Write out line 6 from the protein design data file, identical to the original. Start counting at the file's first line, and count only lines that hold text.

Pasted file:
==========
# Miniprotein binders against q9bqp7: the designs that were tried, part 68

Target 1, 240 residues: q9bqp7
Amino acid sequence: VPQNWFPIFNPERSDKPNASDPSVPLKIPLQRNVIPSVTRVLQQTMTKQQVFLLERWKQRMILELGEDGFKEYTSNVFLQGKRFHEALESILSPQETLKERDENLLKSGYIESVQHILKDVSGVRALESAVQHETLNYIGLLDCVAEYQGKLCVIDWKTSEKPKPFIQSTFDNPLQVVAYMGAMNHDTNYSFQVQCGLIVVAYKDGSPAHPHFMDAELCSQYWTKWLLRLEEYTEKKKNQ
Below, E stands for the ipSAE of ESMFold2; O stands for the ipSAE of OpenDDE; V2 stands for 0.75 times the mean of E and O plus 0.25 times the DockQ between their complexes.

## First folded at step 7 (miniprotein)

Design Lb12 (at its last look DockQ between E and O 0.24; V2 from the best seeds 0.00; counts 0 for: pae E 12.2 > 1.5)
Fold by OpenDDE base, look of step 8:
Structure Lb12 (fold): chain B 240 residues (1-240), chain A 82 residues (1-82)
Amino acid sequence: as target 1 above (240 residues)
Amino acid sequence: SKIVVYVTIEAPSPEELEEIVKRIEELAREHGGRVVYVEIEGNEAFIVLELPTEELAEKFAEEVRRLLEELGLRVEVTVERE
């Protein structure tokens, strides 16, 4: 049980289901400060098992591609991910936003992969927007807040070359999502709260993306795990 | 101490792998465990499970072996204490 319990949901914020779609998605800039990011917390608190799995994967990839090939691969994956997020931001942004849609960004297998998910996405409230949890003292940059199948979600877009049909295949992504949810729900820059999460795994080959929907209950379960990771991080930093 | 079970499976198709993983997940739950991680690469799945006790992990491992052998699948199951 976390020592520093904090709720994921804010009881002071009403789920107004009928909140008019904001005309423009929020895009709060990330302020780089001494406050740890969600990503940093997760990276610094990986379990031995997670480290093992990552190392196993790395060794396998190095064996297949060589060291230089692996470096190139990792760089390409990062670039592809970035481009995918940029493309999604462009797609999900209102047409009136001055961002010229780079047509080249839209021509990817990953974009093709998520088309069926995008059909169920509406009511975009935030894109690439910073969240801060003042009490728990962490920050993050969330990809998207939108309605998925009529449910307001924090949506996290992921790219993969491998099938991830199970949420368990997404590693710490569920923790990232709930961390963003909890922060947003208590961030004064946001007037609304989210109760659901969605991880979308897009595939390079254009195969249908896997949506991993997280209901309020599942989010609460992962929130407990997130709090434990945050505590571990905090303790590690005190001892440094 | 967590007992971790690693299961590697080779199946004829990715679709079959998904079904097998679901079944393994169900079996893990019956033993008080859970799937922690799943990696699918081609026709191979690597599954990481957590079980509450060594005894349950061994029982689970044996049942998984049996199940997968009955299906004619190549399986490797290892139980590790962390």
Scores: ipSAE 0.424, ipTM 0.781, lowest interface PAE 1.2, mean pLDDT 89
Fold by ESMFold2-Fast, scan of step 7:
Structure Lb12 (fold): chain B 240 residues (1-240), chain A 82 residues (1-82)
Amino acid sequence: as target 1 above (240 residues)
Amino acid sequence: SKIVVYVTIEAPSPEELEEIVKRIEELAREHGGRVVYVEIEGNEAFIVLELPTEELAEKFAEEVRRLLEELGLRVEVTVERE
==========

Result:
Design Lb12 (at its last look DockQ between E and O 0.24; V2 from the best seeds 0.00; counts 0 for: pae E 12.2 > 1.5)